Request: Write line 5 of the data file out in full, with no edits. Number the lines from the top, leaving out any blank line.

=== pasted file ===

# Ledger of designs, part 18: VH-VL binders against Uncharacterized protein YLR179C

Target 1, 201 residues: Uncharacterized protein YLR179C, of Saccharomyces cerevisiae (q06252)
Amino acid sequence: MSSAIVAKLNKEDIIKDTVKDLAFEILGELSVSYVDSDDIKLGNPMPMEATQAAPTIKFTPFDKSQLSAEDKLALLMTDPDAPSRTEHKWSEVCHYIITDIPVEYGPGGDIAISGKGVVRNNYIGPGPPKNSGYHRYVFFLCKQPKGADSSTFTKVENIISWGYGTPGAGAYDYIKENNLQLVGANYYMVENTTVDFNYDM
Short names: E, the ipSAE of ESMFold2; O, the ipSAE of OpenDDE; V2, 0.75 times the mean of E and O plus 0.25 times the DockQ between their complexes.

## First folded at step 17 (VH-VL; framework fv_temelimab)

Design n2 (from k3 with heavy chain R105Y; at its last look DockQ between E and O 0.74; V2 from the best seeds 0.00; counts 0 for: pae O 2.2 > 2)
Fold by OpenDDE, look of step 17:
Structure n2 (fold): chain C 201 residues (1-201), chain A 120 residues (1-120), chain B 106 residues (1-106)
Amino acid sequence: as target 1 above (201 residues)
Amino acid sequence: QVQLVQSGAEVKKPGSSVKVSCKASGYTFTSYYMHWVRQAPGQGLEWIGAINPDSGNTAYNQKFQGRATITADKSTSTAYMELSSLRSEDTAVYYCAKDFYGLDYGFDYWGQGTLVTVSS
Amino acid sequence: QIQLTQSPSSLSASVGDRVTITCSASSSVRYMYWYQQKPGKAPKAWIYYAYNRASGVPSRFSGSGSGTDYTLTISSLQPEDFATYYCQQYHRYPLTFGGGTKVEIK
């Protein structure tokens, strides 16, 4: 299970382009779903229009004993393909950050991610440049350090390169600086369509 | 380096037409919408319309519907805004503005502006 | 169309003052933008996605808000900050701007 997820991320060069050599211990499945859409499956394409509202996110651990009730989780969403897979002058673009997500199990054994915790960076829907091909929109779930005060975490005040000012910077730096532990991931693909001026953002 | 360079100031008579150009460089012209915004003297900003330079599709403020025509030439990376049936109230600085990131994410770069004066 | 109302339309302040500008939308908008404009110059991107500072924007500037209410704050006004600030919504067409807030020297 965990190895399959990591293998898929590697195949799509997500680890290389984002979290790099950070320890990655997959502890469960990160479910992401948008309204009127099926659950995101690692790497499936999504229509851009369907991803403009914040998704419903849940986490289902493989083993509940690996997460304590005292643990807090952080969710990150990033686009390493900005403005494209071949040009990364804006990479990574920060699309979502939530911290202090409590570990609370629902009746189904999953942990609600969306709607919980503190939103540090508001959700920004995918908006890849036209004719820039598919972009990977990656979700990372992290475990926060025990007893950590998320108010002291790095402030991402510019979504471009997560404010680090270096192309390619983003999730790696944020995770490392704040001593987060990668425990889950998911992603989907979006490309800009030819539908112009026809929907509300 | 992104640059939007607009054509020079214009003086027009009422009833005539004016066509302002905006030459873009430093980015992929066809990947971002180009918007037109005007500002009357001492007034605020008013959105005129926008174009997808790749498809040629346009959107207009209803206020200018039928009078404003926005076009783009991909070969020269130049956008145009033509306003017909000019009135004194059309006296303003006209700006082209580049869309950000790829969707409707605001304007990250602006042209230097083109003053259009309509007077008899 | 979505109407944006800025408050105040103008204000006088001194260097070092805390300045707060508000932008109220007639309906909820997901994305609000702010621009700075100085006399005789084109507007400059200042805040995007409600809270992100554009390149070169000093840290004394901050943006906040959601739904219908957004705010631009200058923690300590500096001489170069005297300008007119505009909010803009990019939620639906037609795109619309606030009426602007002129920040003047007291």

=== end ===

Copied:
## First folded at step 17 (VH-VL; framework fv_temelimab)